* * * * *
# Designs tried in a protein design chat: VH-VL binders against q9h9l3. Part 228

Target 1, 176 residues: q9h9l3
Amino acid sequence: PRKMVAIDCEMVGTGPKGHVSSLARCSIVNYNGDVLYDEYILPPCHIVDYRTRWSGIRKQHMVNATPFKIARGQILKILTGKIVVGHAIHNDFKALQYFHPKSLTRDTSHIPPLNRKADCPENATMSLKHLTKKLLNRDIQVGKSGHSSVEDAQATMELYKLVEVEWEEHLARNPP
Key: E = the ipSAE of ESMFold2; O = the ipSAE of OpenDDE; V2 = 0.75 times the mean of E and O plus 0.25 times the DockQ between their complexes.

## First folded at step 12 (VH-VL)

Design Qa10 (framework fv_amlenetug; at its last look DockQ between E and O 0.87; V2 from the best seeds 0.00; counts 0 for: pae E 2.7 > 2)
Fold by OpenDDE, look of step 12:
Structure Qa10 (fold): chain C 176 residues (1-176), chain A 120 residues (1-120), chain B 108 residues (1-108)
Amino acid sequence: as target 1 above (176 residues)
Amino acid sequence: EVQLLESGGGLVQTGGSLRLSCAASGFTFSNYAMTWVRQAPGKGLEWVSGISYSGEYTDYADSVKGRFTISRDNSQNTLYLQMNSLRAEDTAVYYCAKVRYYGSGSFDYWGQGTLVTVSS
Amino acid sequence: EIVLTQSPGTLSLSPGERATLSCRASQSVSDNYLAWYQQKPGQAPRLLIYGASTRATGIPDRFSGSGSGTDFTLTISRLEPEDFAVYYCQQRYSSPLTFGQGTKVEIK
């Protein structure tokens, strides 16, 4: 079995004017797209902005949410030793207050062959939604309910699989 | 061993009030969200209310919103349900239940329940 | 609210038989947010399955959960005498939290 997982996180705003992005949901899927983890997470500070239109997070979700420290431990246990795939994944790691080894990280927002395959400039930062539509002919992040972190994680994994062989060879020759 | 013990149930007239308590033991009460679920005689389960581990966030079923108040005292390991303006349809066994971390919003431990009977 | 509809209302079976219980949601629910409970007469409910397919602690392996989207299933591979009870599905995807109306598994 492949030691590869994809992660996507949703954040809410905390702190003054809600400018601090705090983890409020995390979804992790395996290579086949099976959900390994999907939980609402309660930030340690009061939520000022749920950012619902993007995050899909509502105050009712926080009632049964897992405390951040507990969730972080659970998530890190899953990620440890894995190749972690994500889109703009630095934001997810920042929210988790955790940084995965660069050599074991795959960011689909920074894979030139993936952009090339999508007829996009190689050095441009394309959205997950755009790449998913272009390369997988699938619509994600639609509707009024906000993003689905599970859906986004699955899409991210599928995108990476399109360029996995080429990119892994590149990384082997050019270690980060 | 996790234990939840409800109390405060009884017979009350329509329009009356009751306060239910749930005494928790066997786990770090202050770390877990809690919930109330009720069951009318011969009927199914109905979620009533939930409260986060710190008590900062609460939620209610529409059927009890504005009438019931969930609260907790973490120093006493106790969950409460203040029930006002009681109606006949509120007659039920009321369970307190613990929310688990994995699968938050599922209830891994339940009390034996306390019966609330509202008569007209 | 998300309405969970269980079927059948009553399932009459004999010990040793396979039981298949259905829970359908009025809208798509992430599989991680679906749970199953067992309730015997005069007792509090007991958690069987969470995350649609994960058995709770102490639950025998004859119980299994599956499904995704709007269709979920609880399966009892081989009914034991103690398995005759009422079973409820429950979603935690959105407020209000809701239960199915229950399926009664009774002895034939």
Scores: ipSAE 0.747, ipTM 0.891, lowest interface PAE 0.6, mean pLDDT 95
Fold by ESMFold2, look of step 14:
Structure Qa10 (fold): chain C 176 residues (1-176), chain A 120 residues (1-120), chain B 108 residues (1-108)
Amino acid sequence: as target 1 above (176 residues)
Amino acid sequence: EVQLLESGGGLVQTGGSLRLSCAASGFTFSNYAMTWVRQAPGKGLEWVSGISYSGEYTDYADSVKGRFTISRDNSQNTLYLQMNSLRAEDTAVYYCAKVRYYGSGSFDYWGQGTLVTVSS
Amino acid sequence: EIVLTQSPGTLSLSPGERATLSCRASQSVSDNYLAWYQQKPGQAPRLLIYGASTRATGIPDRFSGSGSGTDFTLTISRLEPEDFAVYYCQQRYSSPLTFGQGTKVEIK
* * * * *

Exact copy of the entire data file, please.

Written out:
# Designs tried in a protein design chat: VH-VL binders against q9h9l3. Part 228

Target 1, 176 residues: q9h9l3
Amino acid sequence: PRKMVAIDCEMVGTGPKGHVSSLARCSIVNYNGDVLYDEYILPPCHIVDYRTRWSGIRKQHMVNATPFKIARGQILKILTGKIVVGHAIHNDFKALQYFHPKSLTRDTSHIPPLNRKADCPENATMSLKHLTKKLLNRDIQVGKSGHSSVEDAQATMELYKLVEVEWEEHLARNPP
Key: E = the ipSAE of ESMFold2; O = the ipSAE of OpenDDE; V2 = 0.75 times the mean of E and O plus 0.25 times the DockQ between their complexes.

## First folded at step 12 (VH-VL)

Design Qa10 (framework fv_amlenetug; at its last look DockQ between E and O 0.87; V2 from the best seeds 0.00; counts 0 for: pae E 2.7 > 2)
Fold by OpenDDE, look of step 12:
Structure Qa10 (fold): chain C 176 residues (1-176), chain A 120 residues (1-120), chain B 108 residues (1-108)
Amino acid sequence: as target 1 above (176 residues)
Amino acid sequence: EVQLLESGGGLVQTGGSLRLSCAASGFTFSNYAMTWVRQAPGKGLEWVSGISYSGEYTDYADSVKGRFTISRDNSQNTLYLQMNSLRAEDTAVYYCAKVRYYGSGSFDYWGQGTLVTVSS
Amino acid sequence: EIVLTQSPGTLSLSPGERATLSCRASQSVSDNYLAWYQQKPGQAPRLLIYGASTRATGIPDRFSGSGSGTDFTLTISRLEPEDFAVYYCQQRYSSPLTFGQGTKVEIK
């Protein structure tokens, strides 16, 4: 079995004017797209902005949410030793207050062959939604309910699989 | 061993009030969200209310919103349900239940329940 | 609210038989947010399955959960005498939290 997982996180705003992005949901899927983890997470500070239109997070979700420290431990246990795939994944790691080894990280927002395959400039930062539509002919992040972190994680994994062989060879020759 | 013990149930007239308590033991009460679920005689389960581990966030079923108040005292390991303006349809066994971390919003431990009977 | 509809209302079976219980949601629910409970007469409910397919602690392996989207299933591979009870599905995807109306598994 492949030691590869994809992660996507949703954040809410905390702190003054809600400018601090705090983890409020995390979804992790395996290579086949099976959900390994999907939980609402309660930030340690009061939520000022749920950012619902993007995050899909509502105050009712926080009632049964897992405390951040507990969730972080659970998530890190899953990620440890894995190749972690994500889109703009630095934001997810920042929210988790955790940084995965660069050599074991795959960011689909920074894979030139993936952009090339999508007829996009190689050095441009394309959205997950755009790449998913272009390369997988699938619509994600639609509707009024906000993003689905599970859906986004699955899409991210599928995108990476399109360029996995080429990119892994590149990384082997050019270690980060 | 996790234990939840409800109390405060009884017979009350329509329009009356009751306060239910749930005494928790066997786990770090202050770390877990809690919930109330009720069951009318011969009927199914109905979620009533939930409260986060710190008590900062609460939620209610529409059927009890504005009438019931969930609260907790973490120093006493106790969950409460203040029930006002009681109606006949509120007659039920009321369970307190613990929310688990994995699968938050599922209830891994339940009390034996306390019966609330509202008569007209 | 998300309405969970269980079927059948009553399932009459004999010990040793396979039981298949259905829970359908009025809208798509992430599989991680679906749970199953067992309730015997005069007792509090007991958690069987969470995350649609994960058995709770102490639950025998004859119980299994599956499904995704709007269709979920609880399966009892081989009914034991103690398995005759009422079973409820429950979603935690959105407020209000809701239960199915229950399926009664009774002895034939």
Scores: ipSAE 0.747, ipTM 0.891, lowest interface PAE 0.6, mean pLDDT 95
Fold by ESMFold2, look of step 14:
Structure Qa10 (fold): chain C 176 residues (1-176), chain A 120 residues (1-120), chain B 108 residues (1-108)
Amino acid sequence: as target 1 above (176 residues)
Amino acid sequence: EVQLLESGGGLVQTGGSLRLSCAASGFTFSNYAMTWVRQAPGKGLEWVSGISYSGEYTDYADSVKGRFTISRDNSQNTLYLQMNSLRAEDTAVYYCAKVRYYGSGSFDYWGQGTLVTVSS
Amino acid sequence: EIVLTQSPGTLSLSPGERATLSCRASQSVSDNYLAWYQQKPGQAPRLLIYGASTRATGIPDRFSGSGSGTDFTLTISRLEPEDFAVYYCQQRYSSPLTFGQGTKVEIK